Movies: Heartbreakers ***
(15A, Limited release)
We might have had our fill of comic heist capers in this part of the world, but the French seem inordinately keen on them, and after the likes of Jean-Pierre Jeunet's Micmacs and the Audrey Tautou vehicle Priceless last year, we now have Pascal Chaumeil's Heartbreaker.
Although it sets out with the thoroughly preposterous premise of a crack team of con artists who are hired by concerned parents to save young women from unsuitable relationships, Heartbreaker at least has sufficient conviction to stick by its daft storyline, and as a consequence is pretty entertaining in the main.
And it's greatly helped by its leading actors' easy charm.
Romain Duris, star of Paris and The Beat That My Heart Skipped, is Alex, a dashing young rake who's a kind of heartbreaker for hire.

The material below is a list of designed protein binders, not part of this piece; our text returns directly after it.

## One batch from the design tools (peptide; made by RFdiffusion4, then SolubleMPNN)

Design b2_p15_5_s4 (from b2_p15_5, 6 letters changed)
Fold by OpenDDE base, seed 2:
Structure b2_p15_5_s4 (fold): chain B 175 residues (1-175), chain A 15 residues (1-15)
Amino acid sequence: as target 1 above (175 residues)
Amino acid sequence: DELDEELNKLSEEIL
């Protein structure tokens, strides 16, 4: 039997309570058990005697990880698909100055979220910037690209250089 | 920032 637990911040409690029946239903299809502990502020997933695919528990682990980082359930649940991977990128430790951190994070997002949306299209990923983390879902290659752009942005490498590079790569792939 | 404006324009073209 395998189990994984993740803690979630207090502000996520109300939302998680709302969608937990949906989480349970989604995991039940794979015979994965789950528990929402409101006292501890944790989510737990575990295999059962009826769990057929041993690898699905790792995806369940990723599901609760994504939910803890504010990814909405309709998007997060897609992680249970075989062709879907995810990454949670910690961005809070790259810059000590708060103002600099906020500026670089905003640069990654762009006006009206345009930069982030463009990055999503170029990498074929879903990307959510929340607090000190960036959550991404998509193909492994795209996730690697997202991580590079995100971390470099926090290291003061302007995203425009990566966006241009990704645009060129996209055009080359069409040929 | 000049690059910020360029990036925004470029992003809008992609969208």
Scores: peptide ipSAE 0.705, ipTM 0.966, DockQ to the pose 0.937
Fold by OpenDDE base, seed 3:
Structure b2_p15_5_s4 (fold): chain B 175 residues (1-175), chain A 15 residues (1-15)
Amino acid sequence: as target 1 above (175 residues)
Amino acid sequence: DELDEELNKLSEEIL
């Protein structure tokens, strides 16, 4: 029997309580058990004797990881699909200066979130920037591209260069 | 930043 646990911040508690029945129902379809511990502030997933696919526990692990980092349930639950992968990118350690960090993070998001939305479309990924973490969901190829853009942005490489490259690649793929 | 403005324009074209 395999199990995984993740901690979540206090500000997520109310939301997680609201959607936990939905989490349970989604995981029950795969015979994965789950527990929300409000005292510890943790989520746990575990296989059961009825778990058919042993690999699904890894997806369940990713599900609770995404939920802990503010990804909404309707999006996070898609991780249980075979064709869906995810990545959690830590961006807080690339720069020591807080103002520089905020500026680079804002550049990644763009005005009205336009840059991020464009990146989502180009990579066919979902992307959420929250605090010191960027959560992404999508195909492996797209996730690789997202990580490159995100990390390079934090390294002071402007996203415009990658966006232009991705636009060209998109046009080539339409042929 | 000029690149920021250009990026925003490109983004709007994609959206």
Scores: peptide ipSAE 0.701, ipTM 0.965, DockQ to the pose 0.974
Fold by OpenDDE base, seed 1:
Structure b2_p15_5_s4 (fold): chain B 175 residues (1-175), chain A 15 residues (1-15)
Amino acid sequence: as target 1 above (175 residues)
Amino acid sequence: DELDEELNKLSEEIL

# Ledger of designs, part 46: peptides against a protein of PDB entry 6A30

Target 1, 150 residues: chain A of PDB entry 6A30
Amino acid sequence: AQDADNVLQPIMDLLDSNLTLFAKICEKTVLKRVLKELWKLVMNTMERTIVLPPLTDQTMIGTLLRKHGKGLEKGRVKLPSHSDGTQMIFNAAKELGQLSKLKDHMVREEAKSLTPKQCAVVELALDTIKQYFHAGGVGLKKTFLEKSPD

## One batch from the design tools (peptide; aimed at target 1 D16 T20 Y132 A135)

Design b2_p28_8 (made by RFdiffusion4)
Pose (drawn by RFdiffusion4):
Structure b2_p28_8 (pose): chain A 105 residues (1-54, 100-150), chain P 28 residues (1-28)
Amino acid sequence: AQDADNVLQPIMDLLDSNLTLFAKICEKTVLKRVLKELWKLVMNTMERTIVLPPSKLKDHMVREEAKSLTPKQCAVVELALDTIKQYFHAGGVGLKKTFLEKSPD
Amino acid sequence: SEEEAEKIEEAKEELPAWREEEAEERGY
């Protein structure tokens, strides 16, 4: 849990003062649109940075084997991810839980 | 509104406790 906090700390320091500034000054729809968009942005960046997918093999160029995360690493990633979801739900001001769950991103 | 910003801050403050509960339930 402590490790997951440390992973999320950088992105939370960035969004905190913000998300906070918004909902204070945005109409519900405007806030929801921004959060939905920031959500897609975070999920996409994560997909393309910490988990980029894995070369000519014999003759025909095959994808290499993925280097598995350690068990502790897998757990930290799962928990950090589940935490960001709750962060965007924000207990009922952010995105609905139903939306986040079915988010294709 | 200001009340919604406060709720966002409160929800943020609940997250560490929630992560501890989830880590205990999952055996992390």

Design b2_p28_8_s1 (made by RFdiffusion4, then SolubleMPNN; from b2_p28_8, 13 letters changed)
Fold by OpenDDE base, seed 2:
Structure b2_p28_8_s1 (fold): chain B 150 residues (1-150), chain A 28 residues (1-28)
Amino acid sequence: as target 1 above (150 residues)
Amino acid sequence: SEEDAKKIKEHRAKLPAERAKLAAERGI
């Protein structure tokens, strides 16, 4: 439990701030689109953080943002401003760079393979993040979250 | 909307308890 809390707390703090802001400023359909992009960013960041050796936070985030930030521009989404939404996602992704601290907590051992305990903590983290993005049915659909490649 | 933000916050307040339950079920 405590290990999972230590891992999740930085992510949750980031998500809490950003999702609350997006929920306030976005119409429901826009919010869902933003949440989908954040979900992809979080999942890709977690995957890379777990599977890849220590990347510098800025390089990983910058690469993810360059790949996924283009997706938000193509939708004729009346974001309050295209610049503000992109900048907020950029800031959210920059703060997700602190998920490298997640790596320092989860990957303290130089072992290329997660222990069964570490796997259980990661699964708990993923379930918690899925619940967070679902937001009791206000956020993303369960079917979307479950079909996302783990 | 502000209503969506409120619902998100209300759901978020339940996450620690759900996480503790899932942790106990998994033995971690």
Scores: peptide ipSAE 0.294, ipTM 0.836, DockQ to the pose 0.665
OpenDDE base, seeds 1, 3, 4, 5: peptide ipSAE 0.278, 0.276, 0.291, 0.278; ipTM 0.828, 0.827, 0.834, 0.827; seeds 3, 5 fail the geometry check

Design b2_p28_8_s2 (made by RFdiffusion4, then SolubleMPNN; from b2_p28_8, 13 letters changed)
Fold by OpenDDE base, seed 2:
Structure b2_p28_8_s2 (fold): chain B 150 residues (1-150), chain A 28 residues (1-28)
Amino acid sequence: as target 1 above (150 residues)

For a fee, and assisted by his sister and her husband, Alex woos women away from feckless partners with a slick 'perfect man' routine that persuades the ladies that they can do better.
He never sleeps with them, and won't take on a case if he thinks the couple are actually in love, but his principles are sorely tested when he's asked to break up the engagement of a wealthy heiress.
The daughter of a rich industrialist, Juliette Van Der Becq (Vanessa Paradis) is about to be married to a handsome English businessman, but her father is not convinced she's marrying for love.
When Alex is called in, he spoofs his way into Juliette's company by posing as a bodyguard hired by her father and follows her around the Monte Carlo hot spots. And while she seems highly resistant to his charms, he finds himself falling for her.
Heartbreaker is perhaps a little too enamoured of the hi-tech surveillance scenes that are now compulsory in these films, but it breezes through its story with cheerful efficiency and Duris and Paradis (Mrs Johnny Depp) have good chemistry on screen.
Ms Paradis is extremely charismatic and makes a virtue of her small imperfections, and that magnificent whistling gap in her front teeth remains a defiant two fingers to the orthodontic tyranny of Hollywood.